Super Clijsters dumps Venus

Soderling first man in quarters; Nadal, Murray move into fourth round

 Kim Clijsters celebrates after defeating Venus Williams in the third round of the US Open on Sunday. AP
There was no shortage of drama amid the ideal weather at Flushing Meadows, with Rafael Nadal advancing to the fourth-round with more eyes than usual focused on his abs.


Second seed Andy Murray joined the men's clique still alive for the Open's second week, along with sixth seed Juan Martin del Potro of Argentina, French seventh seed Jo-Wilfred Tsonga, Juan Carlos Ferrero of Spain and Chile's Fernando Gonzalez.

The scores of ticket-holders streaming into a sold-out National Tennis Center correctly sensed that Day Seven of the year's final Grand Slam would be special.
Clijsters' electrifying appearance in the limelight after a two-year hiatus had more than 23,000 in Arthur Ashe Stadium cheering her every move.

She took a bite out of Venus's Big Apple experience with a wacky 6-0, 0-6, 6-4 victory, a one-hour, 42-minute theatrical adventure able to rival anything on nearby Broadway.

"It was unbelievable," said the euphoric Belgian, who left the game to start her family. "I don't really know what to say. It was such a weird match.

"After I lost the second set 6-0 I was just like, okay, just start over and fight for every point," added Clijsters, who will next face Li Na after the Chinese veteran beat Italy's Francesca Schiavone 6-2, 6-3.

Winning on the Open's marquee court provided a sense of deja vu for the unseeded 26-year-old Clijsters, who won the title here in 2005.

"It's still kind of hard to believe," she said. "But then again, I'm not trying to get carried away with it all. Just trying to focus on what I have to do because the tournament's still going."

Since Clijsters' return is only weeks old, the affable Belgian does not even have a ranking.

Clijsters won her serve to close out the match, but had to save to two break points in the process. The former world number one conceded she was ‘shaking’ in the final game.

"My arm felt like 50 pounds or more. But I told myself, 'Look, don't give it away like that.' Try to play aggressive tennis and let her come up with a good shot to win it."
"She played well," offered third-seeded Venus, whose quest for a third Open title -- and first since 2001 -- was derailed. "She's always played well throughout her career. I'm sure she'll continue to do that."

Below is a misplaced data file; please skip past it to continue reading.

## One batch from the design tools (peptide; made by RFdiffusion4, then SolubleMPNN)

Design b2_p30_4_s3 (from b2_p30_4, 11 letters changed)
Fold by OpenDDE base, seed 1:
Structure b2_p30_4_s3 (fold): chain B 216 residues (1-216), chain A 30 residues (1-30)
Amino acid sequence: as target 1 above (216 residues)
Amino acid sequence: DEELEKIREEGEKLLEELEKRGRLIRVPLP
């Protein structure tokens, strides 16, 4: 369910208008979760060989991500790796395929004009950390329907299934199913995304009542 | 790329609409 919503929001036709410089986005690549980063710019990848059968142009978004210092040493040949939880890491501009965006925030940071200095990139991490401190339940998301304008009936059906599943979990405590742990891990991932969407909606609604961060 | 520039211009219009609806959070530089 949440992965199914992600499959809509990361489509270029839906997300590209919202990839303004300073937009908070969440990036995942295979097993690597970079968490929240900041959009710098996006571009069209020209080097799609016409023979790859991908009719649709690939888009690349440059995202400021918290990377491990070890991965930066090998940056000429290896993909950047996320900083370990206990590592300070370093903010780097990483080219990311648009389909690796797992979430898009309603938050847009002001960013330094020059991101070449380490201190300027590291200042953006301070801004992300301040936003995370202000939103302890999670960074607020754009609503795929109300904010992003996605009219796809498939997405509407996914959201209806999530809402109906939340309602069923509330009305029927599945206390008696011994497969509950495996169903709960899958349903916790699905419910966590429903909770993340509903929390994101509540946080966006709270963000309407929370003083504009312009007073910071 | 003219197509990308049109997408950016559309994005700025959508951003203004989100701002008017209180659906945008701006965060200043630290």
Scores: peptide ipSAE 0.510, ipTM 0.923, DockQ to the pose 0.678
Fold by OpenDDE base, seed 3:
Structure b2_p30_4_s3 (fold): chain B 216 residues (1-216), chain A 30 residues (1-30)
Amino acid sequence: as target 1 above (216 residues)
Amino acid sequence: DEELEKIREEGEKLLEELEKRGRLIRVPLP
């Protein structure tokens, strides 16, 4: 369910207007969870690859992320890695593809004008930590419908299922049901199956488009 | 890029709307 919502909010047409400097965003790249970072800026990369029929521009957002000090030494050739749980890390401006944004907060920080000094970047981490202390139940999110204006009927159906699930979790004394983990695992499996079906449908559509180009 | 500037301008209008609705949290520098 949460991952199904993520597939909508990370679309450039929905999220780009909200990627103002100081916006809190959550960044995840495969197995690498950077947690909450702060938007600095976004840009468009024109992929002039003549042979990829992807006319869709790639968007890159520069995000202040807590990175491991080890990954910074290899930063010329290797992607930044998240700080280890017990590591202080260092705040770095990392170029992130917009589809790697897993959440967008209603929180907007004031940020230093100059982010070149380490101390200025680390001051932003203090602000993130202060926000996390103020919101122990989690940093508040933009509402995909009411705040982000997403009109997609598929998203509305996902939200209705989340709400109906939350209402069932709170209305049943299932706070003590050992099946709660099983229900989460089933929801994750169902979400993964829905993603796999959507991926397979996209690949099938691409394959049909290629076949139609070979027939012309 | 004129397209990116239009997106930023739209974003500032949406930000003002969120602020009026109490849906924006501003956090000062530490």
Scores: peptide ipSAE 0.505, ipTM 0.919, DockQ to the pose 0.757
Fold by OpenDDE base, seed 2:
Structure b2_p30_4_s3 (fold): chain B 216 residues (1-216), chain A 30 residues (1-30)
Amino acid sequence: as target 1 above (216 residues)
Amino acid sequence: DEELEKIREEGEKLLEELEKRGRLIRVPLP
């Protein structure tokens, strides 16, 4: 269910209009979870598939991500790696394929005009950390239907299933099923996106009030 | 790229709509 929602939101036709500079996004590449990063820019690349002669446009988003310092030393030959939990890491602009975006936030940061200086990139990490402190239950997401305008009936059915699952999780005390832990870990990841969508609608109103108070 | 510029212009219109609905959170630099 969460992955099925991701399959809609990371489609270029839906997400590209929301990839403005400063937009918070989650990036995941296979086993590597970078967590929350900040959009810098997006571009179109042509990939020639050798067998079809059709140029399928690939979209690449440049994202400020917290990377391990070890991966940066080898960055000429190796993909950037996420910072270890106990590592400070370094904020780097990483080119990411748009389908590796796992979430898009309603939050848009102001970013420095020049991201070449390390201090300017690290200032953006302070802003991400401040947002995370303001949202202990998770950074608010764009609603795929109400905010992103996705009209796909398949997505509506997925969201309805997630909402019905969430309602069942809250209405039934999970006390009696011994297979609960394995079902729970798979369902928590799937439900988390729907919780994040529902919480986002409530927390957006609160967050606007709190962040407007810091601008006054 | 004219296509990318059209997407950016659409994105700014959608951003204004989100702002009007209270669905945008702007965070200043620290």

Nadal knocked off Spanish compatriot and childhood friend Nicolas Almagro 7-5, 6-4, 6-4 in a third-round match but the southpaw drew the most attention when he was off the court.

While trailing 2-1 in the third set, the muscle-bound Nadal was flat on his back on the sideline having his stomach taped by tournament medics.

The Majorca native was giving no clues as to the extent of his latest misery, believed to be a problem with his right abdominal muscle that first surfaced in Cincinnati last month.

"No, no, I am a little bit tired to talk about injuries," he said after his two-hour, 39-minute victory. "I am here to try my best every day. I won the match in three sets, so happy for that. I'm going to try my best next round. That's all."

Murray, the Open runner-up in 2008, needed only 90 minutes to extinguish American Taylor Dent 6-3, 6-2, 6-2 and set up a fourth-round encounter with Croat Marin Cilic.

Meanwhile, Roland Garros runner-up Robin Soderling became the first man to reach the quarterfinals on Monday when his eighth-seeded opponent Nikolay Davydenko retired with a leg injury.

Russian Davydenko hobbled around court with his left leg heavily strapped but after losing the third set, he shook his head and informed the umpire he could not continue.

The retirement would also have been a relief for Soderling, who had suffered a dizzy spell during the 7-5, 3-6, 6-2 win. The Swedish 12th seed's victory also set the stage for a possible rematch with Roger Federer, the only man to have beaten Soderling in the last two grand slam events.  Kateryna Bondarenko reached her first grand slam singles quarterfinal on Monday, annihilating Argentina's Gisela Dulko 6-0, 6-0 in the fourth round. Late arrivals on Arthur Ashe would have missed the Ukrainian's 47-minute breeze against an error-strewn opponent who knocked out her seeded older sister Alona in round two.

"I just got some messages to do the revenge for my sister, so I start to think about it when I read the messages," Bondarenko told reporters.

US Open results

Results at the US Open on Sunday (prefix denotes seeding):
Men’s singles, third round: 2-Andy Murray (Bri) bt Taylor Dent (US) 6-3, 6-2, 6-2; 16-Marin Cilic (Cro) bt Denis Istomin (Uzb) 6-1, 6-4, 6-3; 13-Gael Monfils (Fra) bt Jose Acasuso (Arg) 6-3, 6-4, 1-0 (retd); 6-Juan Martin Del Potro (Arg) beat Daniel Koellerer (Aut) 6-1, 3-6, 6-3, 6-3; 7-Jo-Wilfried Tsonga (Fra) bt Julien Benneteau (Fra) 7-6 (7-4), 6-2, 6-4; 11-Fernando Gonzalez (Chi) bt 17-Tomas Berdych (Cze) 7-5, 6-4, 6-4; 3-Rafael Nadal (Spa) bt 32-Nicolas Almagro (Spa) 7-5, 6-4, 6-4; 24-Juan Carlos Ferrero (Spa) bt 9-Gilles Simon (Fra) 1-6, 6-4, 7-6 (7-5) 1-0 (retd).
Women’s singles, fourth round: 10-Flavia Pennetta (Ita) bt 7-Vera Zvonareva (Rus) 3-6, 7-6 (8-6), 6-0; Kim Clijsters (Bel) bt 3-Venus Williams (US) 6-0, 0-6, 6-4; 18-Li Na (Chn) bt 26-Francesca Schiavone (Ita) 6-2, 6-3; 2-Serena Williams (US) bt 22-Daniela Hantuchova (Slo) 6-2, 6-0.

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